Shortly before US stocks suffered another triple-digit point drop at the open – dampening the cheers of traders and pundits who gleefully celebrated stocks going positive for the week on Wednesday – MSCI warned on Thursday that another double-digit drop could be in store for US stocks, Reuters reports.
Like most other analysts, Thomas Verbraken, the executive director for risk management at the research and indices giant, said his risk models suggest that a short-term drop in growth of 2 percentage points, and an attendant drop in corporate earnings, could hammer stocks even lower, erasing much (but not nearly all) of the gains since President Trump’s inauguration.
“We’ve conducted a what-if scenario analysis that assumes a short-term drop in growth of 2 percentage points and a risk-premium increase of 2 percentage points,” Thomas Verbraken, executive director at MSCI’s risk management solutions research told clients.
“Our model indicates that, in such a scenario, there’s room for further short-term losses: U.S. equities — already down 11% from Feb. 19 through March 3 – could drop a further 11%.”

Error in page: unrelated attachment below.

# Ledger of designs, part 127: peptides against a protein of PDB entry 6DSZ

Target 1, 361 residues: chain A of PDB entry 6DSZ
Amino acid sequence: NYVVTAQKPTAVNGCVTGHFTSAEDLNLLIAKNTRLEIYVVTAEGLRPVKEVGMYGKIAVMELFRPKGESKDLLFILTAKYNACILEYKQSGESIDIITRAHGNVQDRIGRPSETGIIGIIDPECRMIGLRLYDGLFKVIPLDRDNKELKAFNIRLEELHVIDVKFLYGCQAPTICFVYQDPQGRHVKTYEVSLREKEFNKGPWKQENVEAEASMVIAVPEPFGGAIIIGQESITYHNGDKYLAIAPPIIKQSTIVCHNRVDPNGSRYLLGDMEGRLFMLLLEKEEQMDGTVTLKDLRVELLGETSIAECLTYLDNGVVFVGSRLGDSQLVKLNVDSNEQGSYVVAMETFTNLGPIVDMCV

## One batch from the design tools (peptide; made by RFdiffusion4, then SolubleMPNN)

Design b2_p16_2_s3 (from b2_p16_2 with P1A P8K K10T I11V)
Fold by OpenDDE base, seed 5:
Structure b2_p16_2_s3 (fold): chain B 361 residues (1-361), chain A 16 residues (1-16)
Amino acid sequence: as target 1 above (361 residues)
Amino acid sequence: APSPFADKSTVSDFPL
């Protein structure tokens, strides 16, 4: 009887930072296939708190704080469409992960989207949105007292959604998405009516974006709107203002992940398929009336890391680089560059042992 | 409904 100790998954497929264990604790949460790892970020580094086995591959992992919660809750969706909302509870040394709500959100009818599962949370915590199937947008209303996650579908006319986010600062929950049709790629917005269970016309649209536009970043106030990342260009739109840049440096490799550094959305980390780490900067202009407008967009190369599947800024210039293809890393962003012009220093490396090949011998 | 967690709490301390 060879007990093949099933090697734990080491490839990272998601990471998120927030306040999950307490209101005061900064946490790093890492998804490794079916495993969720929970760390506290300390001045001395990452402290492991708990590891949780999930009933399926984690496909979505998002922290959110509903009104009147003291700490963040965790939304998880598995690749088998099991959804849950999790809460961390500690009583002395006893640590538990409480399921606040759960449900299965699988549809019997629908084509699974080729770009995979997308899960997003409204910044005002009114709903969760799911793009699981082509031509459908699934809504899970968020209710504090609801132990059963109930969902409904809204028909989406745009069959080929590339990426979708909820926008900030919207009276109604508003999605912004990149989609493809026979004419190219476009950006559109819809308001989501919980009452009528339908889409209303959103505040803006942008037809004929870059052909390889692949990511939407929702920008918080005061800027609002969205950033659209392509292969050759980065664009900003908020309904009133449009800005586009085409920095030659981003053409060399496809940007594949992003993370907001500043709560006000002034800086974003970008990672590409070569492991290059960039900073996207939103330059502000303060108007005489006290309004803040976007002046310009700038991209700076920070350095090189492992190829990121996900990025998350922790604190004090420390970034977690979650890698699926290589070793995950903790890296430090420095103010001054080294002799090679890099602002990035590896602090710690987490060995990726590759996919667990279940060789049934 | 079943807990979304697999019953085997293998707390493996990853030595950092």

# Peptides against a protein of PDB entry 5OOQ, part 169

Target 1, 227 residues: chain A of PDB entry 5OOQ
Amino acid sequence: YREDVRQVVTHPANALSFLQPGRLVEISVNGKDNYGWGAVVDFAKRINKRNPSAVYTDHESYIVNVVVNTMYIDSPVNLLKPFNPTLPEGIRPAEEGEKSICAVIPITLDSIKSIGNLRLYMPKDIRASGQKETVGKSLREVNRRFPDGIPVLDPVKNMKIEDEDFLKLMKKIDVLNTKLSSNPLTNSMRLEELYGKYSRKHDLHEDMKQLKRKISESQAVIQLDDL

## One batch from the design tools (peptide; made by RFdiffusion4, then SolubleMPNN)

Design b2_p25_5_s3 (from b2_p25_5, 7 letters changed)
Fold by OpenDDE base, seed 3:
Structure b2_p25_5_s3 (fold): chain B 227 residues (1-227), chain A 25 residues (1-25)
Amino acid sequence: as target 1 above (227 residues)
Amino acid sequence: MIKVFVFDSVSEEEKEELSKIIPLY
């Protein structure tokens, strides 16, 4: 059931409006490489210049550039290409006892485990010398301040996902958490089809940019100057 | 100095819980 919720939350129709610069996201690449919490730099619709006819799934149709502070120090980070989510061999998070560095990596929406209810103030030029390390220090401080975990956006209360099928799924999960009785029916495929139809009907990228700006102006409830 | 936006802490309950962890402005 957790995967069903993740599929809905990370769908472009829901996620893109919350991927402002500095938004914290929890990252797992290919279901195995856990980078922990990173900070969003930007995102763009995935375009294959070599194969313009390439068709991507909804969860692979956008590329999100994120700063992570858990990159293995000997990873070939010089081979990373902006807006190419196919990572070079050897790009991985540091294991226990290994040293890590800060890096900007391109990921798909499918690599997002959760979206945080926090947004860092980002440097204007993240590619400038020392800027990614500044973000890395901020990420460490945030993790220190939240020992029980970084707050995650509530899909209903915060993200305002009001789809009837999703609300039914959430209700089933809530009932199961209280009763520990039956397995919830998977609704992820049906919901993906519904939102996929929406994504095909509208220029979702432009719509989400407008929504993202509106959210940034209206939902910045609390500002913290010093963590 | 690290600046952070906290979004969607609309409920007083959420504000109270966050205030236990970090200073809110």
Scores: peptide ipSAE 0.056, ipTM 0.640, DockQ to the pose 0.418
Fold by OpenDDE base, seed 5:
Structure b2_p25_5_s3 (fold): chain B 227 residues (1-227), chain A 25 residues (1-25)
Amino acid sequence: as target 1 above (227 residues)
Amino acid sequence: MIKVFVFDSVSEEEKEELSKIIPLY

Earlier this week, the OECD became the first major NGO to warn that the virus could seriously restrain global growth if the outbreak doesn’t fade with the warm spring weather, like President Trump hopes it will.
The OECD said that global growth could shrink “by half” thanks to the outbreak, as the twin supply- and demand-side disruptions wreak havoc on consumption and manufacturing.
All told, two consecutive 11% drops would be equivalent to a more than 20% decline from the all-time highs, which would put the US market solidly into bear-market territory.
Most Wall Street banks have been slower to lower their equity year-end forecasts, but suffice it to say, a 20% drop would leave stocks well below where most of the big banks expect they will be at year’s end.
Alex Jones shows Trump’s censored tweet of Bloomberg licking his fingers and probing communal food as the Democrat party collapses in on itself.